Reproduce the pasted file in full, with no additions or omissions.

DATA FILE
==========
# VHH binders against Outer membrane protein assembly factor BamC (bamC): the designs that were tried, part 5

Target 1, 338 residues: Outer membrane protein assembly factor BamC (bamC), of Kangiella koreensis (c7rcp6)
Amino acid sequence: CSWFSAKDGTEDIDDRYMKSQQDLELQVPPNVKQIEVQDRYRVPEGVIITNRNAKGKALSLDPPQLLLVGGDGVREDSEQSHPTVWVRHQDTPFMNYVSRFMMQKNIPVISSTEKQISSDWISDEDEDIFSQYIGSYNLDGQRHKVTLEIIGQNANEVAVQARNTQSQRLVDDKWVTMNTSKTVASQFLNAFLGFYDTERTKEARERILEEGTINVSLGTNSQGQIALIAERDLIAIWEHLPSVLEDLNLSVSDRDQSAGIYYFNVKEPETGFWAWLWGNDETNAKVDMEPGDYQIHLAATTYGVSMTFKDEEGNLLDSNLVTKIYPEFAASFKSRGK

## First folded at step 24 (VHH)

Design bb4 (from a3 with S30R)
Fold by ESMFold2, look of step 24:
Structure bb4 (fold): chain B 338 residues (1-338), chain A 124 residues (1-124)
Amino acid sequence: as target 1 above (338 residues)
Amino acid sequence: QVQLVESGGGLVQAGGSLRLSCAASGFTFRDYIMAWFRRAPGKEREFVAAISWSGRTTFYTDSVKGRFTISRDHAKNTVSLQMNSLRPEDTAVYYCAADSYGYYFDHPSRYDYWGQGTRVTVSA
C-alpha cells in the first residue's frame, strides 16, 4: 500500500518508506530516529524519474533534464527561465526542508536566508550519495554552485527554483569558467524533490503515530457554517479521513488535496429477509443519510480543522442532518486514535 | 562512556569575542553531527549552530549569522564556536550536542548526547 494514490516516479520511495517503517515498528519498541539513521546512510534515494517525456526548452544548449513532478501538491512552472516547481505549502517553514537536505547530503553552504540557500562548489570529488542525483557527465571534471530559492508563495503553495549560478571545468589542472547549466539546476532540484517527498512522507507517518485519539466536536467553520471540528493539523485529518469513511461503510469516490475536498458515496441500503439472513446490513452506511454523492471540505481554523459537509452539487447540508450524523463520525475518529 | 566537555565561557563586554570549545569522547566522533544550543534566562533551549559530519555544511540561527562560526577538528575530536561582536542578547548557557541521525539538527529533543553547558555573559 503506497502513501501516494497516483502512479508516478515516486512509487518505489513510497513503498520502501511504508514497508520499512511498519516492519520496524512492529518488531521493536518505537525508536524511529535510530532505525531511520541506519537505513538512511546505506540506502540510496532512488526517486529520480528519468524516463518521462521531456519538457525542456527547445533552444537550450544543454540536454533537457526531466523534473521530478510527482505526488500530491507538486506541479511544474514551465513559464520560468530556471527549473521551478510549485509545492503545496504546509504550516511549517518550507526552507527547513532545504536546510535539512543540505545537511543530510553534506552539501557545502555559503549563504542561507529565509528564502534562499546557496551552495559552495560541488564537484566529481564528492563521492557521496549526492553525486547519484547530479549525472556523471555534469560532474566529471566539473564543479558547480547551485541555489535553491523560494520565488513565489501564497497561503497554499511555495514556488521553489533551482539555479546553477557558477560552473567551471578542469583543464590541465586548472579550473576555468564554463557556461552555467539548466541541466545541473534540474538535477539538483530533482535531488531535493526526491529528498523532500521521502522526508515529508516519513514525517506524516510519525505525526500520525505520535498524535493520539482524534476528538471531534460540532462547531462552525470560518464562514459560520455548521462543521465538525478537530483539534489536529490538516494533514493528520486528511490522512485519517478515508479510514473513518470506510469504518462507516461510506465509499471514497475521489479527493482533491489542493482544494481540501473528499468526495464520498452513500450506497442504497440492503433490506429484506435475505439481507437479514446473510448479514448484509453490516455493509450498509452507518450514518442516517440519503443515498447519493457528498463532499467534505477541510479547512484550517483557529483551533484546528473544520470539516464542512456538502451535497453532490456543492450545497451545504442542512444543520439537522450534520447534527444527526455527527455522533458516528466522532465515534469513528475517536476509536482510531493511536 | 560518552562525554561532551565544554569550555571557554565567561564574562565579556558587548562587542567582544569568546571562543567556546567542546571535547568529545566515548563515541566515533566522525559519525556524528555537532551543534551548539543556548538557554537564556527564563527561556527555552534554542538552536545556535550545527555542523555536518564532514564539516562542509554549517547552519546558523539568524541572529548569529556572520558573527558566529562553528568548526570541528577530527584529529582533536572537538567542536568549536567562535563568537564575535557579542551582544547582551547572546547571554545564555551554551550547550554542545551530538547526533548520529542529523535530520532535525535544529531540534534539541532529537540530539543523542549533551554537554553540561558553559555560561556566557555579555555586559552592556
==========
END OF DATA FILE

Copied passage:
# VHH binders against Outer membrane protein assembly factor BamC (bamC): the designs that were tried, part 5

Target 1, 338 residues: Outer membrane protein assembly factor BamC (bamC), of Kangiella koreensis (c7rcp6)
Amino acid sequence: CSWFSAKDGTEDIDDRYMKSQQDLELQVPPNVKQIEVQDRYRVPEGVIITNRNAKGKALSLDPPQLLLVGGDGVREDSEQSHPTVWVRHQDTPFMNYVSRFMMQKNIPVISSTEKQISSDWISDEDEDIFSQYIGSYNLDGQRHKVTLEIIGQNANEVAVQARNTQSQRLVDDKWVTMNTSKTVASQFLNAFLGFYDTERTKEARERILEEGTINVSLGTNSQGQIALIAERDLIAIWEHLPSVLEDLNLSVSDRDQSAGIYYFNVKEPETGFWAWLWGNDETNAKVDMEPGDYQIHLAATTYGVSMTFKDEEGNLLDSNLVTKIYPEFAASFKSRGK

## First folded at step 24 (VHH)

Design bb4 (from a3 with S30R)
Fold by ESMFold2, look of step 24:
Structure bb4 (fold): chain B 338 residues (1-338), chain A 124 residues (1-124)
Amino acid sequence: as target 1 above (338 residues)
Amino acid sequence: QVQLVESGGGLVQAGGSLRLSCAASGFTFRDYIMAWFRRAPGKEREFVAAISWSGRTTFYTDSVKGRFTISRDHAKNTVSLQMNSLRPEDTAVYYCAADSYGYYFDHPSRYDYWGQGTRVTVSA
C-alpha cells in the first residue's frame, strides 16, 4: 500500500518508506530516529524519474533534464527561465526542508536566508550519495554552485527554483569558467524533490503515530457554517479521513488535496429477509443519510480543522442532518486514535 | 562512556569575542553531527549552530549569522564556536550536542548526547 494514490516516479520511495517503517515498528519498541539513521546512510534515494517525456526548452544548449513532478501538491512552472516547481505549502517553514537536505547530503553552504540557500562548489570529488542525483557527465571534471530559492508563495503553495549560478571545468589542472547549466539546476532540484517527498512522507507517518485519539466536536467553520471540528493539523485529518469513511461503510469516490475536498458515496441500503439472513446490513452506511454523492471540505481554523459537509452539487447540508450524523463520525475518529 | 566537555565561557563586554570549545569522547566522533544550543534566562533551549559530519555544511540561527562560526577538528575530536561582536542578547548557557541521525539538527529533543553547558555573559 503506497502513501501516494497516483502512479508516478515516486512509487518505489513510497513503498520502501511504508514497508520499512511498519516492519520496524512492529518488531521493536518505537525508536524511529535510530532505525531511520541506519537505513538512511546505506540506502540510496532512488526517486529520480528519468524516463518521462521531456519538457525542456527547445533552444537550450544543454540536454533537457526531466523534473521530478510527482505526488500530491507538486506541479511544474514551465513559464520560468530556471527549473521551478510549485509545492503545496504546509504550516511549517518550507526552507527547513532545504536546510535539512543540505545537511543530510553534506552539501557545502555559503549563504542561507529565509528564502534562499546557496551552495559552495560541488564537484566529481564528492563521492557521496549526492553525486547519484547530479549525472556523471555534469560532474566529471566539473564543479558547480547551485541555489535553491523560494520565488513565489501564497497561503497554499511555495514556488521553489533551482539555479546553477557558477560552473567551471578542469583543464590541465586548472579550473576555468564554463557556461552555467539548466541541466545541473534540474538535477539538483530533482535531488531535493526526491529528498523532500521521502522526508515529508516519513514525517506524516510519525505525526500520525505520535498524535493520539482524534476528538471531534460540532462547531462552525470560518464562514459560520455548521462543521465538525478537530483539534489536529490538516494533514493528520486528511490522512485519517478515508479510514473513518470506510469504518462507516461510506465509499471514497475521489479527493482533491489542493482544494481540501473528499468526495464520498452513500450506497442504497440492503433490506429484506435475505439481507437479514446473510448479514448484509453490516455493509450498509452507518450514518442516517440519503443515498447519493457528498463532499467534505477541510479547512484550517483557529483551533484546528473544520470539516464542512456538502451535497453532490456543492450545497451545504442542512444543520439537522450534520447534527444527526455527527455522533458516528466522532465515534469513528475517536476509536482510531493511536 | 560518552562525554561532551565544554569550555571557554565567561564574562565579556558587548562587542567582544569568546571562543567556546567542546571535547568529545566515548563515541566515533566522525559519525556524528555537532551543534551548539543556548538557554537564556527564563527561556527555552534554542538552536545556535550545527555542523555536518564532514564539516562542509554549517547552519546558523539568524541572529548569529556572520558573527558566529562553528568548526570541528577530527584529529582533536572537538567542536568549536567562535563568537564575535557579542551582544547582551547572546547571554545564555551554551550547550554542545551530538547526533548520529542529523535530520532535525535544529531540534534539541532529537540530539543523542549533551554537554553540561558553559555560561556566557555579555555586559552592556